95. anonymous
    • one year ago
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    Sorry, I guess I should have mentioned, I just realized it might be important to know, there is a fixed domain too by the way.. it's +2 .. -2 so we dont need to worry about - infinity

  96. UsukiDoll
    • one year ago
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    ok no problem.. the domain lies in the x-axis

  97. UsukiDoll
    • one year ago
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    |dw:1434530843604:dw|

  98. UsukiDoll
    • one year ago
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    |dw:1434530877368:dw|

  99. anonymous
    • one year ago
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    So I am thinking, within the domain there is no way for E^anything to become 0

  100. UsukiDoll
    • one year ago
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    well e itself is 2.71 and e^0 is 1

  101. anonymous
    • one year ago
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    So I can claim then as there is no way for E^(1-x^2) within the domain (-2,2) to become 0, then the zero is to be found in the other part of the equation.

  102. UsukiDoll
    • one year ago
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    yes the zeros are found in the other part of the equation .

  103. anonymous
    • one year ago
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    Thanks Usuki.. you're awesome. and thanks to everyone who came to help.. much appreciated.

  104. UsukiDoll
    • one year ago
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    and if we have x = 0 we end up with e which is 2.711 and for x =1,-1 we have e^0 which is 1... I am unable to have that equation go to 0 .

  105. UsukiDoll
    • one year ago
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    I think I did way more than the Qualified Helper... if you've paid for this question... you got ripped off :(

  106. UsukiDoll
    • one year ago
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    actually it's @Owlcoffee and me doing all the work

  107. UsukiDoll
    • one year ago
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    but still if I had to pay for qualified help, I would expect to have extraordinary result and expert explanations, not chit chat :/

  108. anonymous
    • one year ago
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    lol, well, you saved the day then :)

  109. Owlcoffee
    • one year ago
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    Sorry, i wish i could've helped better :(

  110. anonymous
    • one year ago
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    true, sometimes the help is not so helpful.. it costs. 10 a question I think

  111. UsukiDoll
    • one year ago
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    sorry 10 owlbucks is $2 I think... you didn't pay that much did you? I notice your question was highlighted in yellow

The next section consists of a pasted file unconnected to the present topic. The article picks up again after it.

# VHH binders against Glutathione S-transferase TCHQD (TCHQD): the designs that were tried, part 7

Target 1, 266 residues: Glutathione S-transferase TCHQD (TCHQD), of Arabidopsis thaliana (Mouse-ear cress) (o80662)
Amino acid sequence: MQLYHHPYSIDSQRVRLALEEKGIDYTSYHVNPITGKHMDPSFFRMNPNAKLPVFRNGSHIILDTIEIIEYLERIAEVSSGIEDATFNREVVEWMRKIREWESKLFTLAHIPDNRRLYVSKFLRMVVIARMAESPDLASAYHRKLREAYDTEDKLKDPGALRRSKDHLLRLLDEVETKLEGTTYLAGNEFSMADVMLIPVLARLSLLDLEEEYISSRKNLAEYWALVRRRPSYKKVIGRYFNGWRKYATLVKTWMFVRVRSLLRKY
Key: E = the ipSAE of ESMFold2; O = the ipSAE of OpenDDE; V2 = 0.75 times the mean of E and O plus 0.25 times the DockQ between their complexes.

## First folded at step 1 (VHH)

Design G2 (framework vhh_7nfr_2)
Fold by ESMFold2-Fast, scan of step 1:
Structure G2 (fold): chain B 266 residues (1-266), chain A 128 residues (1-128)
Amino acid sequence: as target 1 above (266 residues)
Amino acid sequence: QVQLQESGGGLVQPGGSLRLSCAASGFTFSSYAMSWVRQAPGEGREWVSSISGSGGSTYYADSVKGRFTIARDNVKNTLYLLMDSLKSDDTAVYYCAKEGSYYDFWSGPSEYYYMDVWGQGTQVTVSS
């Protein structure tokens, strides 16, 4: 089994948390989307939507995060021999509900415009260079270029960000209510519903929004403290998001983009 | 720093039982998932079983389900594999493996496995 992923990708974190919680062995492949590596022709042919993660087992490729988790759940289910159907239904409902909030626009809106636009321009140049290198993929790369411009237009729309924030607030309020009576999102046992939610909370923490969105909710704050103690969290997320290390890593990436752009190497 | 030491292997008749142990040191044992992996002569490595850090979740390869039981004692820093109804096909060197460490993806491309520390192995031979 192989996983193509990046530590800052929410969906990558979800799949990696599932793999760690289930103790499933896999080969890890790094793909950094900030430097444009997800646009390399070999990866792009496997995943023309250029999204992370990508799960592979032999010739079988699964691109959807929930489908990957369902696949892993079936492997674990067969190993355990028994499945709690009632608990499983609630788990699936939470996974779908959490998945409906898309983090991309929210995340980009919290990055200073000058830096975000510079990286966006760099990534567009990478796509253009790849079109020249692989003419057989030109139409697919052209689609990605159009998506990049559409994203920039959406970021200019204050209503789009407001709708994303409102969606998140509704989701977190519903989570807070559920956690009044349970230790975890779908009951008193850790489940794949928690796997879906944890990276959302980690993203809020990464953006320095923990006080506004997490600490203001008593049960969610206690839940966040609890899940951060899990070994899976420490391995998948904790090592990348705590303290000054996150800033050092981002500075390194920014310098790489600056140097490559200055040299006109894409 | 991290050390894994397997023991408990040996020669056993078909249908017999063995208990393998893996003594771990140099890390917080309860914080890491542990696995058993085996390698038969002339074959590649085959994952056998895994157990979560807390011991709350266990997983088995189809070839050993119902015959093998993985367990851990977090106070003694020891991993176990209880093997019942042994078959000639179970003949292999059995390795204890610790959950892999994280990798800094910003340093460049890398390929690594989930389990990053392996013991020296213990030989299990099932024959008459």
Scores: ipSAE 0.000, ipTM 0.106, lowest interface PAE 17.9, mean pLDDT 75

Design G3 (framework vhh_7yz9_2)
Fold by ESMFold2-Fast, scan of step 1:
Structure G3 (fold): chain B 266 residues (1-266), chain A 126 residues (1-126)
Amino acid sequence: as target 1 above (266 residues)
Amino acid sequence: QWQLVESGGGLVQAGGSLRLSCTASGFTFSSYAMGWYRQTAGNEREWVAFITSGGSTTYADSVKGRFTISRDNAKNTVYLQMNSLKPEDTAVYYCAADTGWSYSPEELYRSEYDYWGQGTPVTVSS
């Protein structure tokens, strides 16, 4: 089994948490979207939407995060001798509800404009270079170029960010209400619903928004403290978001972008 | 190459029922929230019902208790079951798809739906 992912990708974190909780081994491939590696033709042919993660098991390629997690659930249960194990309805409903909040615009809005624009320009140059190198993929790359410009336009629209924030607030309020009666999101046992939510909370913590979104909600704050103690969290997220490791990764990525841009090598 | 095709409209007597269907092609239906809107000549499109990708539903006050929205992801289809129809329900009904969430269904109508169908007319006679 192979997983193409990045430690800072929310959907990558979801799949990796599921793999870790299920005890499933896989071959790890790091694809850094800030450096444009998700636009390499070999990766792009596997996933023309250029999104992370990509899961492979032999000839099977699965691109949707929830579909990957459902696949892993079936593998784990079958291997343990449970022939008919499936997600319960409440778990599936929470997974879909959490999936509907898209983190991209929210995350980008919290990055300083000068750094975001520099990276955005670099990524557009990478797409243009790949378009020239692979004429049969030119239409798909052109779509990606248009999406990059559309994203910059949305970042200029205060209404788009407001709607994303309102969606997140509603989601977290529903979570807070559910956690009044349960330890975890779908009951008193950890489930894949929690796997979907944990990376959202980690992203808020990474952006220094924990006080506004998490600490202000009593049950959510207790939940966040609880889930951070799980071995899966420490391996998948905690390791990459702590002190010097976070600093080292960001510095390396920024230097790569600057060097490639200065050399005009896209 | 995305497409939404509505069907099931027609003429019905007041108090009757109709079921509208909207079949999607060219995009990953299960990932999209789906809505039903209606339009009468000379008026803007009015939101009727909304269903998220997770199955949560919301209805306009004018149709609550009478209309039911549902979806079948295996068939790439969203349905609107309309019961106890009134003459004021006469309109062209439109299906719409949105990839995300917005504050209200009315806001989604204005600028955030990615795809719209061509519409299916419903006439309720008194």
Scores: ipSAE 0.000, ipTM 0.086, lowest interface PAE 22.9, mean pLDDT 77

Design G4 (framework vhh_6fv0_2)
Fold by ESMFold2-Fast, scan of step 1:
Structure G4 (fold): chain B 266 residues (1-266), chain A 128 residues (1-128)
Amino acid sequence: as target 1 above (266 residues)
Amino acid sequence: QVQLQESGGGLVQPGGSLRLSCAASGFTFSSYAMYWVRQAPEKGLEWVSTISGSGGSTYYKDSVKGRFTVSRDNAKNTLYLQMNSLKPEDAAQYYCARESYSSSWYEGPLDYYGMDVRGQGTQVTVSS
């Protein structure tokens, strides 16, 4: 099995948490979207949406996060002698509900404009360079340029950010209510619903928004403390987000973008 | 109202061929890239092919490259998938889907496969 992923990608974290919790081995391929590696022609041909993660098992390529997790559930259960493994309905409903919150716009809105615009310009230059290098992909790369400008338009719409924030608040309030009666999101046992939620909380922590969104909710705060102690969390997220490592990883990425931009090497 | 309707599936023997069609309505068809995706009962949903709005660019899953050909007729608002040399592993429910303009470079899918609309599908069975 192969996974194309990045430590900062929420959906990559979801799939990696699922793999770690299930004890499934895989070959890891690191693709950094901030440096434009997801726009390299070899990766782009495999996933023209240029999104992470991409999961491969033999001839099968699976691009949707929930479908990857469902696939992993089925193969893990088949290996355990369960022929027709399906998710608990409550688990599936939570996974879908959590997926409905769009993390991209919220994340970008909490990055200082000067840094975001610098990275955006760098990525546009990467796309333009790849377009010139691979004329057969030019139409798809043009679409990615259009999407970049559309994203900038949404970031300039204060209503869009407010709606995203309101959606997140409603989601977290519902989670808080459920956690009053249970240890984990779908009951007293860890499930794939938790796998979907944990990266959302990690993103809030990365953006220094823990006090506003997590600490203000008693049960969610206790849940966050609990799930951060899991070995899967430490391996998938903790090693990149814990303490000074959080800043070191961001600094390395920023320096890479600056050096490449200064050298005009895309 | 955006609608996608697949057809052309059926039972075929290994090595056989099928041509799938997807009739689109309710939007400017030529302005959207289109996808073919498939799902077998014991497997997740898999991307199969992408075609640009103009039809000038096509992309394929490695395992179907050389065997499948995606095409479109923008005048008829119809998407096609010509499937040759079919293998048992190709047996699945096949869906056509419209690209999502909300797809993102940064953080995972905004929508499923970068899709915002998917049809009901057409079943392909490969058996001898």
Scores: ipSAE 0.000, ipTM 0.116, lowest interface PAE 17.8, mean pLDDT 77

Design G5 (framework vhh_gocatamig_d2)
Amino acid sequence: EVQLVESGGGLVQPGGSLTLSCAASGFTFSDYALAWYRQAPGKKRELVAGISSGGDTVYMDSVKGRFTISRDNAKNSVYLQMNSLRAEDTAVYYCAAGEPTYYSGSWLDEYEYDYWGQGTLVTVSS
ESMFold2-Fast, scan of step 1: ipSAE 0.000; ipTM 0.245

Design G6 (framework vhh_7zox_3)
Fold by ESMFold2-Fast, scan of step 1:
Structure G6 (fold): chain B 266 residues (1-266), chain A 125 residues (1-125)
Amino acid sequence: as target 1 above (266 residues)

112. UsukiDoll
    • one year ago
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    @Owlcoffee you did a good job too.

  113. anonymous
    • one year ago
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    owlcoffee, yes you did great.

  114. UsukiDoll
    • one year ago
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    but my main concern is whether or not you have already paid for qualified help... because if you did, I would ask for a refund and re-evaluation of the qualified helper in question

  115. anonymous
    • one year ago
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    actually. that email address they say you get a refund on.. doesnt work.. it bounces.

  116. UsukiDoll
    • one year ago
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    :(... but that highlighted yellow question meant that you've paid for qualified help right?

  117. Owlcoffee
    • one year ago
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    You paid for a qualified helper!?

  118. UsukiDoll
    • one year ago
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    his question was highlighted in yellow... unusual since free questions are in grey

  119. anonymous
    • one year ago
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    yes, I just figured it was too late at night and bad timing.

  120. UsukiDoll
    • one year ago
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    =( get a refund...pm a moderator and explained what happened. You've been ripped off

  121. anonymous
    • one year ago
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    I pay for most my questions.. they're not always handled too well. but often I get a very conscientious helper..

  122. UsukiDoll
    • one year ago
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    not for this one... this qh was chit chatting and barely did anything.

  123. UsukiDoll
    • one year ago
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    right @Owlcoffee ?

  124. Owlcoffee
    • one year ago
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    I believe qualified helpers should be evaluated by the help given and not smartscore. Nincoops is sadly, not a "helper". Glad you came @UsukiDoll I was about to just leave this question here.

  125. UsukiDoll
    • one year ago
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    thanks :) on top of that nin confessed to not knowing and had the nerve to tag me and 2 99ers who I am fans with. Like, if you're a qualified helper... you should know what the question is already talking about and guide the person through the whole process.

  126. UsukiDoll